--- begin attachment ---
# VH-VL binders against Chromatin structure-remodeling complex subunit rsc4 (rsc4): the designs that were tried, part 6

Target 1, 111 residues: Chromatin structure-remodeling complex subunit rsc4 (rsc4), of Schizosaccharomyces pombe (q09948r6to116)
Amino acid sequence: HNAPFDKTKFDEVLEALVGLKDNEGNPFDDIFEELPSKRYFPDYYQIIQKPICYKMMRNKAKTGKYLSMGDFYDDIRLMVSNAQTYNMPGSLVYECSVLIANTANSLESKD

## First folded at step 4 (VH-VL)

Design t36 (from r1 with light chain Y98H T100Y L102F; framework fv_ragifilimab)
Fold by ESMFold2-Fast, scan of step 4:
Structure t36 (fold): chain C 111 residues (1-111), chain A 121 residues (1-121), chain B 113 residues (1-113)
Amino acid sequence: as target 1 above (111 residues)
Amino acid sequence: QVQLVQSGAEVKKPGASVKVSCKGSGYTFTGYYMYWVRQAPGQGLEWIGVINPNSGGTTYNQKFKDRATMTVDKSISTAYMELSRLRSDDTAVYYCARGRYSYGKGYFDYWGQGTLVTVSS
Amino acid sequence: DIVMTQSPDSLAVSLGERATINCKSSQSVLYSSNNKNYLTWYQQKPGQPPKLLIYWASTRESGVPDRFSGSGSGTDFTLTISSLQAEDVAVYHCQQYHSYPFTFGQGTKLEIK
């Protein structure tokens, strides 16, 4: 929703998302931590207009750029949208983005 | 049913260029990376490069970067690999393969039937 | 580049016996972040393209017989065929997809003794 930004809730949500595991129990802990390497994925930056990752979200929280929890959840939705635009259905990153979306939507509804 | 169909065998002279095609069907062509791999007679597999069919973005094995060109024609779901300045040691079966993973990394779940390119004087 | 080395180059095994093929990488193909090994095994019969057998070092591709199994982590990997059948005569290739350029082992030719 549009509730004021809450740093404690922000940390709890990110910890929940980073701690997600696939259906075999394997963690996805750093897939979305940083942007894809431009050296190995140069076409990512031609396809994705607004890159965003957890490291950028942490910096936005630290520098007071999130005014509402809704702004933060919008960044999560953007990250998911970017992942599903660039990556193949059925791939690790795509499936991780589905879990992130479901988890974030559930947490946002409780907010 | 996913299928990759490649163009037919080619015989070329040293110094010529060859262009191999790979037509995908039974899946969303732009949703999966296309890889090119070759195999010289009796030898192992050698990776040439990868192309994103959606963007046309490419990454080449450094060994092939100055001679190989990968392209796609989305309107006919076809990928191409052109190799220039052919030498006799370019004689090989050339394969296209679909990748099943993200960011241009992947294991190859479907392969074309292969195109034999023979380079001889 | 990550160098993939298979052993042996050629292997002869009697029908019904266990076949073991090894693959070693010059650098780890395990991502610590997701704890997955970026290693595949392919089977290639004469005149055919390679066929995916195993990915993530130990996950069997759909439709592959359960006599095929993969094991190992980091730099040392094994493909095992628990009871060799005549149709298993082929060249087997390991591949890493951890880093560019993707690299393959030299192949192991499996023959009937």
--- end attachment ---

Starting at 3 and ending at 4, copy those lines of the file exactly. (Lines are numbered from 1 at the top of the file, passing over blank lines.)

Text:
Amino acid sequence: HNAPFDKTKFDEVLEALVGLKDNEGNPFDDIFEELPSKRYFPDYYQIIQKPICYKMMRNKAKTGKYLSMGDFYDDIRLMVSNAQTYNMPGSLVYECSVLIANTANSLESKD

## First folded at step 4 (VH-VL)